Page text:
FIG. 4 is a view used for explaining the voltage generating theory of this invention;
FIGS. 5A, 5B and 5C are schematic side views each showing flux distribution at an open end of a magnet when a magnetic material is used as an armature;
FIG. 6 is a perspective view, partly in vertical section, showing one embodiment of an MC type pickup cartridge constructed by using the voltage generating theory of this invention;
FIG. 7 is a cross-sectional view taken along A-A' line in FIG. 6;
FIG. 8 is a bottom view, partially in section, of FIG. 7;
FIG. 9 is a side view used for explaining a drawback of the construction shown in FIG. 3;
FIGS. 10A and 10B are a theoretical side view of a pickup and a front view of an armature showing another embodiment of this invention;
FIGS. 11A and 11B are a theoretical side view of a pickup and a front view of an armature used in a further another embodiment of this invention;
FIG. 12 is a cross-sectional side view showing a practical pickup of this invention;
FIGS. 13A and 13B are a theoretical side view of a pickup and a front view of an armature showing a further another embodiment of this invention;
FIGS. 14A and 14B are a theoretical side view of a pickup and a front view of an armature showing a further another embodiment of this invention;
FIG. 15 is a side view of a pickup showing a practical construction of this invention;
FIG. 16 is a theoretical side view showing one embodiment of a pickup cartridge of this invention;
FIG. 17 is a cross-sectional side view showing one embodiment of a pickup cartridge of this invention;
FIG. 18 is a cross-sectional side view showing another embodiment of a pickup cartridge of this invention;
FIG. 19 is a cross-sectional side view showing a construction of a vibrating system of this invention;
FIG. 20 is a cross-sectional side view showing another embodiment of this invention;
FIG. 21 is an enlarged cross-sectional side view showing the vibrating portion of FIG. 7;
FIGS. 22A and 22B are side views and front views, respectively, showing a further another embodiment of this invention;
FIGS. 23A and 23B are side and front views showing a further embodiment of this invention.
FIGS. 24A and 24B are side views respectively showing a vibrating section partial in cross section and a holding section for explaining a method of assembling a vibrating system of this invention;
FIGS. 25 and 26 are side view each showing the assembled state of a vibrating system of this invention;
FIG. 27 is a graph showing frequency characteristics of this invention; and
FIG. 28 is a graph showing an output characteristic with respect to variation in stylus pressure.
DESCRIPTION OF THE PREFERRED EMBODIMENTS
A description will hereinafter be given on an example of this invention with reference to the drawings.
In FIG. 3A, a substantially cylindrical magnet 10 is magnetized at its one end with N-pole and at its other end with S-pole, and a bore 12 is provided penetrating through the center portion of the magnet 10. A suspension holder 15 for holding therethrough a suspension wire 14 is fixedly inserted into the bore 12 of the magnet 10, and the suspension wire 14 is stretched through the suspension holder 15 between one end of a cantilever 6 and the other end of the suspension holder 15. The cantilever 6 is provided with a stylus 4 at its one end and an armature 5 at its other end. The armature 5 is shaped suitably in cross or square and two coils 16 are wound thereon so as to intersect each other at right angles as shown in FIG. 3B or 3C. A vibrating system 7 including the stylus 4, armature 5 and cantilever 6 is attached through a damper 8 to the N-surface of the magnet 10.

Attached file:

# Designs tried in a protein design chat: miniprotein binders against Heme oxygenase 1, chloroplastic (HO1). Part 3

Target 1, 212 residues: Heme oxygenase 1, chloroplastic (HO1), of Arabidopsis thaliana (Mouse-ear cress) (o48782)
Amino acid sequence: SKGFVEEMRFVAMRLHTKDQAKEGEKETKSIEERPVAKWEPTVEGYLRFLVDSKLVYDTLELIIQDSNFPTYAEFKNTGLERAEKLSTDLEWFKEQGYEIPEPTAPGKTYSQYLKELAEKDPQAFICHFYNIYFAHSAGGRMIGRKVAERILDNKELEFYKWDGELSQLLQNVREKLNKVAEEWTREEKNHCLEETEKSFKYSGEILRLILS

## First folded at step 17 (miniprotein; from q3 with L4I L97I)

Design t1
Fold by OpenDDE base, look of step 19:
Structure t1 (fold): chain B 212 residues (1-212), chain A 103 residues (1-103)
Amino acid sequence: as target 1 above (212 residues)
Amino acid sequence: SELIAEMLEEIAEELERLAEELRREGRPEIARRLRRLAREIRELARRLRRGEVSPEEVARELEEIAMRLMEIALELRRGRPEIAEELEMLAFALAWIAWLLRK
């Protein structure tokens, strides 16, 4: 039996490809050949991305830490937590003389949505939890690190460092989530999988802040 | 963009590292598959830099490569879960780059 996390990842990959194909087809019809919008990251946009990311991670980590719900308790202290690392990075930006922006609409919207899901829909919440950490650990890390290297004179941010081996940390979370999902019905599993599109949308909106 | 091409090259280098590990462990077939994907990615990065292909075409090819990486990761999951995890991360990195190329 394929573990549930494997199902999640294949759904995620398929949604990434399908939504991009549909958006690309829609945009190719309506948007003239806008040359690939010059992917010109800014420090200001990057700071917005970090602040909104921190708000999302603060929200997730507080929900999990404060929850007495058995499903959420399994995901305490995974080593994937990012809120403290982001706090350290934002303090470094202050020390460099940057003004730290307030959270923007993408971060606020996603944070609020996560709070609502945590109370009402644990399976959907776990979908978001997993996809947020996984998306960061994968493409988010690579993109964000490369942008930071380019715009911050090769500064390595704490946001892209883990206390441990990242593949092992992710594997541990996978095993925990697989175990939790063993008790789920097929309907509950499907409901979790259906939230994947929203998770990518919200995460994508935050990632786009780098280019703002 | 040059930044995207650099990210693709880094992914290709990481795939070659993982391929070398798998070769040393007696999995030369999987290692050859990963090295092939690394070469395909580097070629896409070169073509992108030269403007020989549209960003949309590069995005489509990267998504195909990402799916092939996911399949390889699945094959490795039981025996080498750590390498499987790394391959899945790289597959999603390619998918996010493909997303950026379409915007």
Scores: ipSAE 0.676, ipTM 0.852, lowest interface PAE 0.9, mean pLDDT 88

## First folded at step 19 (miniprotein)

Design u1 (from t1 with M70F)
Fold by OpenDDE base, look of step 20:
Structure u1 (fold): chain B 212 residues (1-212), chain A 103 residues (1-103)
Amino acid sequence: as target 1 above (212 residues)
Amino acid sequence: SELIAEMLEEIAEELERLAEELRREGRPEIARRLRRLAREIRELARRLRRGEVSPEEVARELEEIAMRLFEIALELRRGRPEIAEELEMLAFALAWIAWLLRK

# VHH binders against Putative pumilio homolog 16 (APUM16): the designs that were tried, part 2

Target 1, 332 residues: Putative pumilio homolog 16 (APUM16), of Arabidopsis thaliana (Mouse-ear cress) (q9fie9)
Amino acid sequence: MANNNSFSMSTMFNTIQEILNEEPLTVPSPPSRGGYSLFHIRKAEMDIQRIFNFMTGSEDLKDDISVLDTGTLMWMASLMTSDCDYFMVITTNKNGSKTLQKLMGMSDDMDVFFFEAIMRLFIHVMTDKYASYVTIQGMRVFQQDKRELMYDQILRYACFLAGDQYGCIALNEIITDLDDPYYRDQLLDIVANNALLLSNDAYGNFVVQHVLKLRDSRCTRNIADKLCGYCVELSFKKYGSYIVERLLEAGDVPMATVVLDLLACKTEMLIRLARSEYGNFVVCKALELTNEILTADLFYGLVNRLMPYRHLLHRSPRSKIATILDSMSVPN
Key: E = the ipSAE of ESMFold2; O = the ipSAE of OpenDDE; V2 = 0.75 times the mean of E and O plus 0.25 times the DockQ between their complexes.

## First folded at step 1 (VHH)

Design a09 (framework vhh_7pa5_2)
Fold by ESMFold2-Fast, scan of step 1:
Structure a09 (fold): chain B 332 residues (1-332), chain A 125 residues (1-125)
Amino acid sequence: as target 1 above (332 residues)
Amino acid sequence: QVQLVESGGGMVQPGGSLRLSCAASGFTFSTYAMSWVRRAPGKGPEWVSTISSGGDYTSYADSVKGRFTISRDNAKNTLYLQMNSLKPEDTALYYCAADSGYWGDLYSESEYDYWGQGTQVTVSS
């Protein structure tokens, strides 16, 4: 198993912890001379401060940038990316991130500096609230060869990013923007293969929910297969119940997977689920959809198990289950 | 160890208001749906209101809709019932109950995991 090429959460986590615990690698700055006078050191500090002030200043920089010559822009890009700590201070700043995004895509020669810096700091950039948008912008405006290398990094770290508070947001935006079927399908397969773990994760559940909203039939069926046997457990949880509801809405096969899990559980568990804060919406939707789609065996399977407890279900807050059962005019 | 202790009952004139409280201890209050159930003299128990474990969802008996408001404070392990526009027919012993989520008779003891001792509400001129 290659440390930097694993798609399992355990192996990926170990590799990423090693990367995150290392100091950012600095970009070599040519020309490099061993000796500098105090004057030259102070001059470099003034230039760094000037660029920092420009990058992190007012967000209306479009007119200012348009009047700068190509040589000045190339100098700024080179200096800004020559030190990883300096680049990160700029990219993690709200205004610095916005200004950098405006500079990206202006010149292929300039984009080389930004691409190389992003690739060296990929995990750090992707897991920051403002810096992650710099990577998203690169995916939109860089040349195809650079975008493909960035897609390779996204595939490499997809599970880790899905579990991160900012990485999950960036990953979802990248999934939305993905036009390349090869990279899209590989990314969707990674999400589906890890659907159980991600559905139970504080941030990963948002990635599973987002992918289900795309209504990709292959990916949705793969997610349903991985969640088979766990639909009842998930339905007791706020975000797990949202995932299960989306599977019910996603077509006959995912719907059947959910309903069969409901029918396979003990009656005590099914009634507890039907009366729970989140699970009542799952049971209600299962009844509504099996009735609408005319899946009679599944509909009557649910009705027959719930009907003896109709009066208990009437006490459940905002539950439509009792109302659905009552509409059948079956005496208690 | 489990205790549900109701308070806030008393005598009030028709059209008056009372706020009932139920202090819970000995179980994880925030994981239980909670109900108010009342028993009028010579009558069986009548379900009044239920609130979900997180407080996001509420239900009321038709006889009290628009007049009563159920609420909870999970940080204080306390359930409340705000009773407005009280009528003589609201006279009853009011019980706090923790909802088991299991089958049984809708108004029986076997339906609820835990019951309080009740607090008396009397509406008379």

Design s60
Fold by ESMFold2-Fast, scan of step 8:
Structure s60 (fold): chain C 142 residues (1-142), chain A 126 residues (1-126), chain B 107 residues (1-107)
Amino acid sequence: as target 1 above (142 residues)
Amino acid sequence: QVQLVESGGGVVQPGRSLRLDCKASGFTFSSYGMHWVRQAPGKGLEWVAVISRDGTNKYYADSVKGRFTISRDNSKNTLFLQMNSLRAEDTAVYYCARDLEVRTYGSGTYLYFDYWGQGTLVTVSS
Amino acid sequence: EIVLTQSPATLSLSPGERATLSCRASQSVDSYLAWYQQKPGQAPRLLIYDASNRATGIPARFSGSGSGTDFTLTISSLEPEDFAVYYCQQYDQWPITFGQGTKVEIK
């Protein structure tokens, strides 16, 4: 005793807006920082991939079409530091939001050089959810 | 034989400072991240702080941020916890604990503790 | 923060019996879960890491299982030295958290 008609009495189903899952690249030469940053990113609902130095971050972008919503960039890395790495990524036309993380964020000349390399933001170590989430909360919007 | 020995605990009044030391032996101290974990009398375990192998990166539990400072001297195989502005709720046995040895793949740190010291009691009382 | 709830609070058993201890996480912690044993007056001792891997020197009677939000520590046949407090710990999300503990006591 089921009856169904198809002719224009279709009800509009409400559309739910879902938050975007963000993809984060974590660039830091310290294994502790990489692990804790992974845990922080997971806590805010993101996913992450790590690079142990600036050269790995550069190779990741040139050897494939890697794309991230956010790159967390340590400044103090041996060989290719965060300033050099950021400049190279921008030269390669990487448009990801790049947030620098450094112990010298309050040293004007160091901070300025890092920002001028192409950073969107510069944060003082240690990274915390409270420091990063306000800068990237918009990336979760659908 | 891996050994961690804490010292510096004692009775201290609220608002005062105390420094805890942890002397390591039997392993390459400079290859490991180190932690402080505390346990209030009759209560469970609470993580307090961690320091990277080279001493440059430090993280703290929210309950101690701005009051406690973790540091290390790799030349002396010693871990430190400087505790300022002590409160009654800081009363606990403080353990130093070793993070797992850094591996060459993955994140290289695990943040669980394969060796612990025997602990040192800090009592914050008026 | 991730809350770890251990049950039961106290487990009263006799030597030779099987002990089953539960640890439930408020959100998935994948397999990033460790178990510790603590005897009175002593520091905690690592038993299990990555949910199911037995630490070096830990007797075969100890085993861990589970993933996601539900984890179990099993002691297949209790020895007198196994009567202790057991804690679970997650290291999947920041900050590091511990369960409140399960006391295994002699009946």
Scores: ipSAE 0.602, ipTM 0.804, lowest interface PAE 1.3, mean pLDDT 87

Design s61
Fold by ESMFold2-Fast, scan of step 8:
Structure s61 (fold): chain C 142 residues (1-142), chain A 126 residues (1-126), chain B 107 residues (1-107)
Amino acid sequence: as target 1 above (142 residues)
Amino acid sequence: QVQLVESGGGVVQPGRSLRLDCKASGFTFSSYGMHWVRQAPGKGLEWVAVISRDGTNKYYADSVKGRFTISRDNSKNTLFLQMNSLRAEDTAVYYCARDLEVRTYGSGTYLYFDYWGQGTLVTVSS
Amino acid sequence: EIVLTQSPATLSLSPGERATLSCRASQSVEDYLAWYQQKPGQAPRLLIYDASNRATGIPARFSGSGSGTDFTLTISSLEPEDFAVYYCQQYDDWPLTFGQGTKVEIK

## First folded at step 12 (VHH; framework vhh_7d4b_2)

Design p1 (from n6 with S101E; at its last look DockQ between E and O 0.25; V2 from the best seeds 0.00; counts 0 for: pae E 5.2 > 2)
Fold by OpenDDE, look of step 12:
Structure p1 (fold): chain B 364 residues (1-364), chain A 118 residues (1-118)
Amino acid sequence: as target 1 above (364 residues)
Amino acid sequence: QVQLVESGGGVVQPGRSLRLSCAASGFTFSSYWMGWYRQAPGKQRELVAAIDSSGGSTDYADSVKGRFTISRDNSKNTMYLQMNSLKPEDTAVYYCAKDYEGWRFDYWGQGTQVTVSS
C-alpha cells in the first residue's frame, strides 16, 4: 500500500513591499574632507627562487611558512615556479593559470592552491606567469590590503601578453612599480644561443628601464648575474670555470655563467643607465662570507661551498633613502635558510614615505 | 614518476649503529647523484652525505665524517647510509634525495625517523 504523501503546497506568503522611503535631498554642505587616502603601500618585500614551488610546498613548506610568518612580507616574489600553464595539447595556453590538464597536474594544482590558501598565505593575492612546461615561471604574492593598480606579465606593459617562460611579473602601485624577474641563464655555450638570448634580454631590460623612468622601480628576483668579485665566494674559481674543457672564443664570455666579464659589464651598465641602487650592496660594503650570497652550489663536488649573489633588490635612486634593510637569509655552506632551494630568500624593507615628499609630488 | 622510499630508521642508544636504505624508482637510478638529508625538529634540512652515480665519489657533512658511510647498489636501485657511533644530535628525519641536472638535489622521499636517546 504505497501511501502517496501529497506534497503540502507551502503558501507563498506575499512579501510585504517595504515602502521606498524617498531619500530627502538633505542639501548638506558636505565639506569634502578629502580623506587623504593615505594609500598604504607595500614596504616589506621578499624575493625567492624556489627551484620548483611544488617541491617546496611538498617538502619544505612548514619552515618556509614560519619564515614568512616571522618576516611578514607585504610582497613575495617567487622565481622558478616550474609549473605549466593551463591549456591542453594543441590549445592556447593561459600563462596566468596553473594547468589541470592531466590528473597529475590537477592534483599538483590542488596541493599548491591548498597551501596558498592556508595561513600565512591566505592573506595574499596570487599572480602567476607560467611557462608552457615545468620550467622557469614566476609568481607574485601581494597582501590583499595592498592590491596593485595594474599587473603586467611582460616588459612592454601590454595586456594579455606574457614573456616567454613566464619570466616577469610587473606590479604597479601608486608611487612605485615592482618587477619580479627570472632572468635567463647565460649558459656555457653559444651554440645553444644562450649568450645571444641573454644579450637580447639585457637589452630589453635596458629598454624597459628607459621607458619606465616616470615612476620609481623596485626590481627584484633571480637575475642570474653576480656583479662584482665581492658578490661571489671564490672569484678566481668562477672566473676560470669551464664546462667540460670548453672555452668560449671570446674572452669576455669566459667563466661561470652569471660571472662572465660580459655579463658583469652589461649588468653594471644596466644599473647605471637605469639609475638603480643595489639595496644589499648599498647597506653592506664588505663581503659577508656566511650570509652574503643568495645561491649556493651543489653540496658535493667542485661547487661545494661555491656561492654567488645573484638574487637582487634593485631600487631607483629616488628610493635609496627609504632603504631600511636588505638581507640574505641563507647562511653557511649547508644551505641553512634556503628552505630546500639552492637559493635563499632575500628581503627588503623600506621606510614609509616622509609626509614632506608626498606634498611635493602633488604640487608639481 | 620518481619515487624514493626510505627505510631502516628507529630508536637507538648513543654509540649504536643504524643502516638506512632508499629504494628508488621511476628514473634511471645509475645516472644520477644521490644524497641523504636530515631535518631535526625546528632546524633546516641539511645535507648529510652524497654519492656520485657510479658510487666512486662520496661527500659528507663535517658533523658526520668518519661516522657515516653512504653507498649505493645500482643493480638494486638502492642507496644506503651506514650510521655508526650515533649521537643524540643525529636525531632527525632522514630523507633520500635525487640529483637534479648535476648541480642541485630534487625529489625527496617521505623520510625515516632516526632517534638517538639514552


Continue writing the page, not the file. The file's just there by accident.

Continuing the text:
With the above-mentioned construction, magnetic flux from the magnet 10 is distributed from the N-pole toward S-pole as shown in FIG. 4. As a result, when the armature 5 of the vibrating system 7 is oscillated within the magnetic flux φ directed from the N-pole of the magnet 10 to the S-pole, an electromotive force is inevitably induced in the coils 16 wound on the armature 5. It is of course that if a magnet having small permeance factor and large magnetomotive force, such as ferrite magnet or rare earth magnet, is used as the above magnet 10, magnetic flux near the magnetic pole N can be greatly enhanced.
When the above non-magnetic armature 5 is replaced by a magnetic armature 5', the magnetic flux generated from the N-pole of the magnet 10 is concentrated into the magnetic armature 5' as shown in FIG. 5B. As the vibrating system is changed in position, the magnetic flux passing through the armature 5' is changed in volume and direction as shown in FIGS. 5A and 5C so that an output of higher efficiency can be obtained from the coils 16.
FIG. 6 shows one example of an MC type pickup cartridge formed by using the aforesaid voltage generating theory. In FIG. 6, a casing 17 is made of synthetic resin or the like and output terminals 18 penetrate through the casing 17 from its front end portion 17a to its rear end portion 17b. A projection 17c is provided at the lower end portion of the casing 17, and a bore 17d is formed through the projection 17c as shown in FIG. 7. The magnet 10 is inserted into the concave portion provided in the projection 17c so that the bore 12 of the center of the magnet 10 may be aligned with the bore 17d formed in the projection 17c of the casing 17. Thus, the suspension holder 15 is inserted through the bores 12 and 17d and fixed to the projection 17c by a set screw 19. Then, the cantilever 6 having the stylus 4 at its tip and the coil-wound armature 5 at its near end is pushed to the open end of the magnet 10 through a main damper 8 and the suspension wire 14 so that the cantilever 6 is fixed to the casing 17 through the suspension holder 15 which is fixed with the suspension wire 14. Further, in the front of the armature 5 a second damper 20 is fixed to the cantilever 6 or the armature 5. In FIG. 7, 21 indicates a cover and 22 a terminal sheet. At the front end portion 17a of the casing 17 a front body 17e for rotatably pivoting a needle protecting cover 23 is fixed by means of coupling or the like.